Seventeen days in the one place. That was our time in San Pedro, and the longest we’ve essentially been still since we left Australia back on the 27th of June 2014.
We’d had an enjoyable as well as fruitful time, with side excursions, diving in the lake and the chance to improve on our levels of Spanish quite considerably.
But despite us not really having a schedule, we do have our first deadline of the trip (our flights to Havana from San Salvador) and our plan to try and cover El Salvador in the intervening time necessitated our onward journey.
So with our bags packed and our goodbyes said, we slunk out of town on a Chicken Bus bound for Quetzaltenango, more commonly (and easily) known as Xela.
This was our first Chicken Bus adventure involving any distance, but fortunately for us this was an A grade variety (it had arm rests) which meant the usual 3 or 4 people to a seat wasn’t going to occur!
Still, it did get crowded but 3 or 4 hours passed an eventually we were there, at what really couldn’t be passed as a bus station, but rather just a location from which buses come and go…
With a hostel in mind, but no booking, it was then a fun (replace fun with hot if you wish) 2-3km stroll until we found it, by which time we couldn’t be bothered haggling too much over the price and simply took a room.
After locating the local supermarket (which meant we could cook dinner for the night) and a quick lunch of tacos we had a little wander around the main plaza which showcased some of the city’s top colonial relics.
Despite Antigua’s grand plaza and churches, although Xela lacks the cobbled street charm, its few gifts from Spanish rule rival and possibly better those of Guatemala’s favoured tourist city.
This place is more a working city than a showpiece, so away from the historical centre, there isn’t as much that we could find to charm the pants off of us.
Many people who come to Xela have a pamper destination in mind (about 4 kilometres from the city lie the Los Vahos steam baths/sauna), however that wasn’t going to be us. Instead we’d come to see the apparently quirky and colourful church in nearby San Andres Xecul.
We then discovered to both our dismay and relief (dismay because we obviously wanted to go and relief because we were both dead tired) that the final bus to the town ran at 3pm and we were no chance to make it!
Our night was concluded with a pretty tasty home cooked pasta and some effort to plan our Guatemalan exit, which currently looked like it may require an incredibly long days fun on and off Chicken Buses and possibly a night in Guatemala City itself.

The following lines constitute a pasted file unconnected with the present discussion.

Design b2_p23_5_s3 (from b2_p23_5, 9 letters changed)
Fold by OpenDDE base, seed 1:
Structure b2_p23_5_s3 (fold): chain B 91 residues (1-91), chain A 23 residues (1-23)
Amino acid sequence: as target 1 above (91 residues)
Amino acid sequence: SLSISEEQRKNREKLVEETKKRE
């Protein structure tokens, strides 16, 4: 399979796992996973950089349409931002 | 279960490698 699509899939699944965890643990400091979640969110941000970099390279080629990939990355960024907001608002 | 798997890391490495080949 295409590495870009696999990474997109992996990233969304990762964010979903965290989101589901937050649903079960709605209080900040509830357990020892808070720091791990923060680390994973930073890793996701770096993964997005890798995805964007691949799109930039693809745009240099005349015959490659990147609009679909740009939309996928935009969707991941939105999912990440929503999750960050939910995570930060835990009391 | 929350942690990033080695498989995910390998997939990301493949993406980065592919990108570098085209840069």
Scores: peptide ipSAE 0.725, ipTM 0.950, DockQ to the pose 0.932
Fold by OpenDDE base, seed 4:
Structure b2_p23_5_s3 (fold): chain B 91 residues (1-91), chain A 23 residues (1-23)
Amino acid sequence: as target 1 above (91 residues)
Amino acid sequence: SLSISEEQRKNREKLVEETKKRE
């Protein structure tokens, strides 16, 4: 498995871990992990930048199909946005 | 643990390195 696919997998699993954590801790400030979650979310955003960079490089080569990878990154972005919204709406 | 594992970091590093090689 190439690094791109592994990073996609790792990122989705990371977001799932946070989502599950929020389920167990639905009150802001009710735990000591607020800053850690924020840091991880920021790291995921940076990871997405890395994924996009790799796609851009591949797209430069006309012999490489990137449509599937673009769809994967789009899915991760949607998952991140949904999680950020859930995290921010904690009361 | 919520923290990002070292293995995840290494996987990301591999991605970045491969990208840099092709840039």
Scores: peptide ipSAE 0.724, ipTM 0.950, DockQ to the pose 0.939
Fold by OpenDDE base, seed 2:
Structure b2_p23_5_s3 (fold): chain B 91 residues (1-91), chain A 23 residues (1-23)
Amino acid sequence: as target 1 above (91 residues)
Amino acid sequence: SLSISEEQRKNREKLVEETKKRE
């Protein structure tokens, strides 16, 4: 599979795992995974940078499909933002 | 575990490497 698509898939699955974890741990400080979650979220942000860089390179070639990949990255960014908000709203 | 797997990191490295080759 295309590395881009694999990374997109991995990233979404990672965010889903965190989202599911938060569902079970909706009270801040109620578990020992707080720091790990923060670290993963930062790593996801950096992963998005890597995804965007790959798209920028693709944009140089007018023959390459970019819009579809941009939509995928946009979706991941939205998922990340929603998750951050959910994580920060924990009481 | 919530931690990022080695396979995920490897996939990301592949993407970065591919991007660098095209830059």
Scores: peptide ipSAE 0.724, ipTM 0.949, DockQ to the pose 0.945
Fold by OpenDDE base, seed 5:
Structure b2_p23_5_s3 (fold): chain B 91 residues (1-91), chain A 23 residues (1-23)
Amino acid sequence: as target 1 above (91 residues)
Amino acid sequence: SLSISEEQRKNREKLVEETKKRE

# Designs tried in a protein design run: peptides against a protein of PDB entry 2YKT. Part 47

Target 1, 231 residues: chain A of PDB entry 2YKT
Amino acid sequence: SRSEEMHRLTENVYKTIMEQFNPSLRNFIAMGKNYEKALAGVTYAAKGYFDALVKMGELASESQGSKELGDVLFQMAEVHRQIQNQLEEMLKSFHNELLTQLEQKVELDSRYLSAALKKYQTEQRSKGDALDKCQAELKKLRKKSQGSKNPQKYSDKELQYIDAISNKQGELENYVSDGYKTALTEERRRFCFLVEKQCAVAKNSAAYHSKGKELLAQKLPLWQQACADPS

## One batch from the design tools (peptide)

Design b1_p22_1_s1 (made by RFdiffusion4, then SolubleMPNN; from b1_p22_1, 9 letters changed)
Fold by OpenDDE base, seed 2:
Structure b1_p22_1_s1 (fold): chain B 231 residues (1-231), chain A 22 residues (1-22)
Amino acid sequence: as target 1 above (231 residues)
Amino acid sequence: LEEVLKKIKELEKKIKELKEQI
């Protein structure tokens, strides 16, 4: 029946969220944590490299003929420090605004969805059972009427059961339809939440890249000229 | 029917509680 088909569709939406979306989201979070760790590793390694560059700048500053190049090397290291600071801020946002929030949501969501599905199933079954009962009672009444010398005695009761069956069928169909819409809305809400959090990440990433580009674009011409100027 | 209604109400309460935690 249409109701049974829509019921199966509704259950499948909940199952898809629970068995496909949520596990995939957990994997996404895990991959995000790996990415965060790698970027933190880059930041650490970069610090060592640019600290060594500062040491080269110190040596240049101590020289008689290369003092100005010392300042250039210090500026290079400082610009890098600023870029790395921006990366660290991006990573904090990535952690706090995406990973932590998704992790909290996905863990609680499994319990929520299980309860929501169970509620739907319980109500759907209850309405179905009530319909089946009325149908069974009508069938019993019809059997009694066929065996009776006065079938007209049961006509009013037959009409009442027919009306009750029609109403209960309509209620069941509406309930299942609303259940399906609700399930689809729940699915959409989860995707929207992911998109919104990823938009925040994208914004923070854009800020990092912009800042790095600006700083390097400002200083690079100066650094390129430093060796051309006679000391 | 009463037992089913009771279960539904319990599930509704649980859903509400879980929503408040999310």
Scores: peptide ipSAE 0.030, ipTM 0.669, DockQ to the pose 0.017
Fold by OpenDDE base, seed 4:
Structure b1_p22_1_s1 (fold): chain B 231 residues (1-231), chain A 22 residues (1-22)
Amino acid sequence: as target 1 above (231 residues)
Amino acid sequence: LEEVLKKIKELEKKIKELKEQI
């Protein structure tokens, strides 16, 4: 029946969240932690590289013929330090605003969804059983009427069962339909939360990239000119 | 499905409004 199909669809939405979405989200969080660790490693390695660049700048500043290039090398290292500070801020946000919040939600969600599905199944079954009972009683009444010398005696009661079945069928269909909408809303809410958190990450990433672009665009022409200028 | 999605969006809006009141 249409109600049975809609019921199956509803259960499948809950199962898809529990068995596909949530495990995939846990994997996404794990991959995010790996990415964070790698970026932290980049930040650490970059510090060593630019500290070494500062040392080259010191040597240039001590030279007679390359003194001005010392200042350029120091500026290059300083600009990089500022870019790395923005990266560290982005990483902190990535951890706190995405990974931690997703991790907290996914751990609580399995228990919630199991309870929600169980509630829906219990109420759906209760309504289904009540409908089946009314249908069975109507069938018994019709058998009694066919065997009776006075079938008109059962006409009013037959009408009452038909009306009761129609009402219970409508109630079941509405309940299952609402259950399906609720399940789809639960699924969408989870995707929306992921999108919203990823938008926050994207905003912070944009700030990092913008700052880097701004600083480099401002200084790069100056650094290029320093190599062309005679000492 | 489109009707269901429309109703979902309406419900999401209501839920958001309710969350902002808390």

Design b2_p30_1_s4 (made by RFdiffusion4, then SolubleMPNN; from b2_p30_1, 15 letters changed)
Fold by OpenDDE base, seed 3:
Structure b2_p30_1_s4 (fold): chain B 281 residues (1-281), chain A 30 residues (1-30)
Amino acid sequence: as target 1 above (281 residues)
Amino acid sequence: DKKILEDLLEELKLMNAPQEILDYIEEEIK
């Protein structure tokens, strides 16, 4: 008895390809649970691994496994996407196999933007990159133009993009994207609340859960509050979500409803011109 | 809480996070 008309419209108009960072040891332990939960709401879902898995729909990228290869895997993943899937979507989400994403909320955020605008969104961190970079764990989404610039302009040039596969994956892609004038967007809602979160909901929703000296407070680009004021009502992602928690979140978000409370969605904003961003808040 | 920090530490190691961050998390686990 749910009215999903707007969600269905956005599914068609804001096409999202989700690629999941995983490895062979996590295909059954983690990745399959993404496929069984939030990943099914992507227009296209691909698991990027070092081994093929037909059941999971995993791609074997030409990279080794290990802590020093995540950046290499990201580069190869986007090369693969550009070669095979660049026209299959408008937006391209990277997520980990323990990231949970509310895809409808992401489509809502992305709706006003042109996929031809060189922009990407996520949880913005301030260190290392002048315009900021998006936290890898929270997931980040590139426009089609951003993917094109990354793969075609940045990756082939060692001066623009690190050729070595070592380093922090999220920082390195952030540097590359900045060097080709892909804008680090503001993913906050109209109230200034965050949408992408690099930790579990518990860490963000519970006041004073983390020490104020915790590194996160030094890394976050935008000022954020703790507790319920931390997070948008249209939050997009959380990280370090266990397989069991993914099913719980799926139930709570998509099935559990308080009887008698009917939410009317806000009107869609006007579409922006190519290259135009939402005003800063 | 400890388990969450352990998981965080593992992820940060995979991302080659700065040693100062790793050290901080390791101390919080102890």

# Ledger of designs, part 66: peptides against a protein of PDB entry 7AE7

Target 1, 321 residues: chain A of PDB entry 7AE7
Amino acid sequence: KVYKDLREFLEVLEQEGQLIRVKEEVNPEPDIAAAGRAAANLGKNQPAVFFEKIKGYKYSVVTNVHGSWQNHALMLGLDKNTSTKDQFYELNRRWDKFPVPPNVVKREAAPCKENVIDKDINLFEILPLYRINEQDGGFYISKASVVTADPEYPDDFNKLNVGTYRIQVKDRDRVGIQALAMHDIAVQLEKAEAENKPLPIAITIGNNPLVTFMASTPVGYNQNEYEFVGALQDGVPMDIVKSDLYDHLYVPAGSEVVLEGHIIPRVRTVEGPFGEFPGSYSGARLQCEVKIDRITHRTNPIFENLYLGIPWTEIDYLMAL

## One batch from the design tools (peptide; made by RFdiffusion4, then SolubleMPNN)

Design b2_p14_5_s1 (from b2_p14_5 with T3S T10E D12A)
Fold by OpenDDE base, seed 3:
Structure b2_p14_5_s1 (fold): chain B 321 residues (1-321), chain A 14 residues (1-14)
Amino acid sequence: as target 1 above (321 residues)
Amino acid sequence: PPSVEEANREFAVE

By the time Sarah woke the following morning I had a new plan.
Gone was the consideration of Guatemala City and a full day on the buses.
In its place, we would now visit San Andres Xecul this morning, before trying to get a couple of buses that would get us back to Antigua where we would then arrange a shuttle for the following morning to ferry us into Honduras to Copan.
Our expectation was with some good connections and some good luck, we may get to Antigua by 5pm, hopefully just enough time to sort out what we needed.
It wasn’t looking great when we were only just departing around 1pm, however the most impressive connection we could have imagined (where we got off one bus and immediately onto the departing Antigua connection) and some Schumacher like driving manoeuvres from the driver of our second bus meant we actually found ourselves back in Antigua just after 4pm!
Time enough to find a room, book a shuttle and even get a new loaf of Banana Bread for breakfast!
With alarms to be set for a 4am pick-up, this particular night was never going to be big, but there was still time enough to cook up a second feast in two days and wash it down with a couple of nice cold beers.
A low key finale to wonderful month in Guatemala…
* Chicken buses to Xela depart from just outside San Pedro’s Catholic church took about 3 hours and cost $35.00 Quetzales per person (expect your bags to be on the roof and 3 people to a seat).
* To return to Antigua from Xela (by Chicken Bus) required a trip to Chimultenango ($30.00 Quetzales per person for a 2 to 2-½ hour trip ) where we transferred to an Antigua bound bus for the final leg ($5.00 Quetzales for a half hour trip).